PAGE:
Academic Misconduct, Misrepresentation and Gaming: A Reassessment
Forthcoming in Research Policy
51 Pages Posted: 19 Nov 2018
Date Written: November 9, 2018
The motivation for this Special Issue is increasing concern not only with academic misconduct but also with less easily defined forms of misrepresentation and gaming. In an era of intense emphasis on measuring academic performance, there has been a proliferation of scandals, questionable behaviors and devious stratagems involving not just individuals but also organizations, including universities, editors and reviewers, journal publishers, and conference organizers. This introduction first reviews the literature on the prevalence of academic misconduct, misrepresentation and gaming (MMG). The core of the article is organized around a life-cycle model of the production and dissemination of research results. We synthesize the findings in the MMG literature at the level of the investigator or research team, emphasizing that misbehavior extends well beyond fabrication and falsification to include behaviors designed to exaggerate or to mislead readers as to the significance of research findings. MMG is next explored in the post-research review, publication, and post-publication realms. Moving from the individual researcher to the organizational level, we examine how MMG can be engaged in by either journals or organizations employing or funding the researchers. The changing institutional environment including the growth of research assessment exercises, increased quantitative output measurement and greater pressure to publish may all encourage MMG. In the final section, we summarize the main conclusions and offer suggestions both on how we might best address the problems and on topics for future research.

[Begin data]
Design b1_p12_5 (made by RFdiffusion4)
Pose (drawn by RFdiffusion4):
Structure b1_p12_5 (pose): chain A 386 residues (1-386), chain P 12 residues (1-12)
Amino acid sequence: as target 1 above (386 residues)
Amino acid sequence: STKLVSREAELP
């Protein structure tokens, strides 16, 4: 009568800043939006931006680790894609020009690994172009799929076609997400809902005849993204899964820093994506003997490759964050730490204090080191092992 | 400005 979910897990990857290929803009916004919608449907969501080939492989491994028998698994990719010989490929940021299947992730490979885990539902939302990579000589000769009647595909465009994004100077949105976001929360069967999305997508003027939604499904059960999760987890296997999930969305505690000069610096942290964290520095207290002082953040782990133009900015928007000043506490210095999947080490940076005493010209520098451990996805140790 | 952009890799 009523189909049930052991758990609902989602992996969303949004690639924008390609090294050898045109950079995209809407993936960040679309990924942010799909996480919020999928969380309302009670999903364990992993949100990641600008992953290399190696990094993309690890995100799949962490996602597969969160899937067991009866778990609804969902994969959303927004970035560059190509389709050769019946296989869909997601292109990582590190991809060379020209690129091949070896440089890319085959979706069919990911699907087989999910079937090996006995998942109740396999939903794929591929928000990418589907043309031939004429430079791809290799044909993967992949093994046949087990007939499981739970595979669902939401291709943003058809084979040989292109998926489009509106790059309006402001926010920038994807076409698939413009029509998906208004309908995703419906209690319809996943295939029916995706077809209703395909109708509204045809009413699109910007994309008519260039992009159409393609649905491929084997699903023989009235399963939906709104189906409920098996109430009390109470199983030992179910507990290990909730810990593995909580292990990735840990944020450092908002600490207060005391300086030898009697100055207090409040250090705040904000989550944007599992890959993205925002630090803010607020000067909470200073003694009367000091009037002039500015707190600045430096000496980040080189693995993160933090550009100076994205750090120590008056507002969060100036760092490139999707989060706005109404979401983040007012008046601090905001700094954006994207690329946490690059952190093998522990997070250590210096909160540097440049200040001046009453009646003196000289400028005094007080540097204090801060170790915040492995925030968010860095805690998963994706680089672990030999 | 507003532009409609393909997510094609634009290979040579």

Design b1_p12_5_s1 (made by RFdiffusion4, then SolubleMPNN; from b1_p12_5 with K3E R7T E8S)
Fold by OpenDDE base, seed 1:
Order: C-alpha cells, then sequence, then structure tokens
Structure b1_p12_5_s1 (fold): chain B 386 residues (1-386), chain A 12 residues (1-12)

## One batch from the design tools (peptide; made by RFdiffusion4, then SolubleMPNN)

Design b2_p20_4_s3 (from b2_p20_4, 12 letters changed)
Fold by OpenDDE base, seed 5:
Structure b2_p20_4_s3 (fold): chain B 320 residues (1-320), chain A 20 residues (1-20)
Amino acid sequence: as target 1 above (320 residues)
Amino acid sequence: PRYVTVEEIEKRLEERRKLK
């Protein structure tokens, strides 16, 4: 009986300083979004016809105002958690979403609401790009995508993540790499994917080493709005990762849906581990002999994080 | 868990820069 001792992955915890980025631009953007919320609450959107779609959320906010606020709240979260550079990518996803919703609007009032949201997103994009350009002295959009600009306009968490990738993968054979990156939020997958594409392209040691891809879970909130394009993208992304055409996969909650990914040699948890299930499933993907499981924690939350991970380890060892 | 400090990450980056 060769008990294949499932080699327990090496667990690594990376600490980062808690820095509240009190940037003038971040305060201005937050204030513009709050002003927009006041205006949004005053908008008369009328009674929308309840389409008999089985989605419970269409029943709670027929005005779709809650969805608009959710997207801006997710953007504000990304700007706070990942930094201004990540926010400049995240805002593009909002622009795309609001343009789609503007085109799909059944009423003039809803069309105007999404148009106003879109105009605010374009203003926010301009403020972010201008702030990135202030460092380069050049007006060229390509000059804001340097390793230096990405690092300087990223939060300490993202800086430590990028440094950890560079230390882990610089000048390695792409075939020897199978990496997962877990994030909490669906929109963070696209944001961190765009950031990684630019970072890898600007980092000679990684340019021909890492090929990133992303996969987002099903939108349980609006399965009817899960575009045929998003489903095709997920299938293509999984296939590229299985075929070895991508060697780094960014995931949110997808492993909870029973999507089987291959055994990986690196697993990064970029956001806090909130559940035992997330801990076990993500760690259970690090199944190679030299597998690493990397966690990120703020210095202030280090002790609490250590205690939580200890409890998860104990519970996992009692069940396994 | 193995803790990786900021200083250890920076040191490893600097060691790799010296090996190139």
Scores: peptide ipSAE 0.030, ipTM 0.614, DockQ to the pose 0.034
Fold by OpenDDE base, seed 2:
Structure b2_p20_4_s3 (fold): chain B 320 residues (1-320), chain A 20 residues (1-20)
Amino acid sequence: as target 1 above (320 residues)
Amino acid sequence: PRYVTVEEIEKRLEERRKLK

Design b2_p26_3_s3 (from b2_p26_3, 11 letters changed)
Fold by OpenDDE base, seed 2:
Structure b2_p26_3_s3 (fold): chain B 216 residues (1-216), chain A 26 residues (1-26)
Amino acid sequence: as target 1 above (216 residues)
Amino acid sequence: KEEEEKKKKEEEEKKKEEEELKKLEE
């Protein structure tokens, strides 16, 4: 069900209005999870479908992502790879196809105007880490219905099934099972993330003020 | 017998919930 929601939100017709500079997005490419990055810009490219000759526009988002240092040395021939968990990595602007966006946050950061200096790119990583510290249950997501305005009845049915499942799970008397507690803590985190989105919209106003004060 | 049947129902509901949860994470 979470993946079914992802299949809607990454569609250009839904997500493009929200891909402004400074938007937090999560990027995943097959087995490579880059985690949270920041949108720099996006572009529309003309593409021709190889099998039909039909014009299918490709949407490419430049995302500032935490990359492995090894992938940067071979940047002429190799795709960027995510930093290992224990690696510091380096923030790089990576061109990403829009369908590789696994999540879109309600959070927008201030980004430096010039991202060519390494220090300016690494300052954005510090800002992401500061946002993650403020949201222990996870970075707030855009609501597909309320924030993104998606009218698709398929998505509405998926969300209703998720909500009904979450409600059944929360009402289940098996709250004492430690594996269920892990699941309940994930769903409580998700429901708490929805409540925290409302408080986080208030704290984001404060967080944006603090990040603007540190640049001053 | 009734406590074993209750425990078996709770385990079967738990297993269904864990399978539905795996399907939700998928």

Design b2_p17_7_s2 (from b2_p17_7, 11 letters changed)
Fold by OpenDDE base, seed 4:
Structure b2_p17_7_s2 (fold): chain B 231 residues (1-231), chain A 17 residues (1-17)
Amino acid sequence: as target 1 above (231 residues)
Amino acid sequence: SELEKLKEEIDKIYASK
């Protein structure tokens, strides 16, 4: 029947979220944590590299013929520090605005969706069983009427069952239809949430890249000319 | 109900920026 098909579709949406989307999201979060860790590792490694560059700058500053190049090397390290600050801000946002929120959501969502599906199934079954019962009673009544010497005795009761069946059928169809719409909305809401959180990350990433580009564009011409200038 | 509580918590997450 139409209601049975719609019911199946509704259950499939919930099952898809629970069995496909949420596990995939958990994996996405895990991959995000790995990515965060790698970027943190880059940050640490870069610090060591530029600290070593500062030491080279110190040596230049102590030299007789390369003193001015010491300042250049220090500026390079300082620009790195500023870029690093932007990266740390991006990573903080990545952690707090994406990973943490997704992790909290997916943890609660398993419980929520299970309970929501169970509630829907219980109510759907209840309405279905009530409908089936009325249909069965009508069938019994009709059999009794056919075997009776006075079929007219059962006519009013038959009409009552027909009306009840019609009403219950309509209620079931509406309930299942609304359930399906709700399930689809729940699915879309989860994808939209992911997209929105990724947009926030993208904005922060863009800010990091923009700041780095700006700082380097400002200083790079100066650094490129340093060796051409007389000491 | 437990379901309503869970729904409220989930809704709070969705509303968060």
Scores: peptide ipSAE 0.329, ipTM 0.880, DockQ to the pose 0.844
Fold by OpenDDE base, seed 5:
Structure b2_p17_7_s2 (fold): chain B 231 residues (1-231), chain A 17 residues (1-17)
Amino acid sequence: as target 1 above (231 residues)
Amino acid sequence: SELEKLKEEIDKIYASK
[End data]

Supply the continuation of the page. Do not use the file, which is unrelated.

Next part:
Keywords: academic misconduct, research fraud, academic misrepresentation, gaming, predatory journals, pseudo conferences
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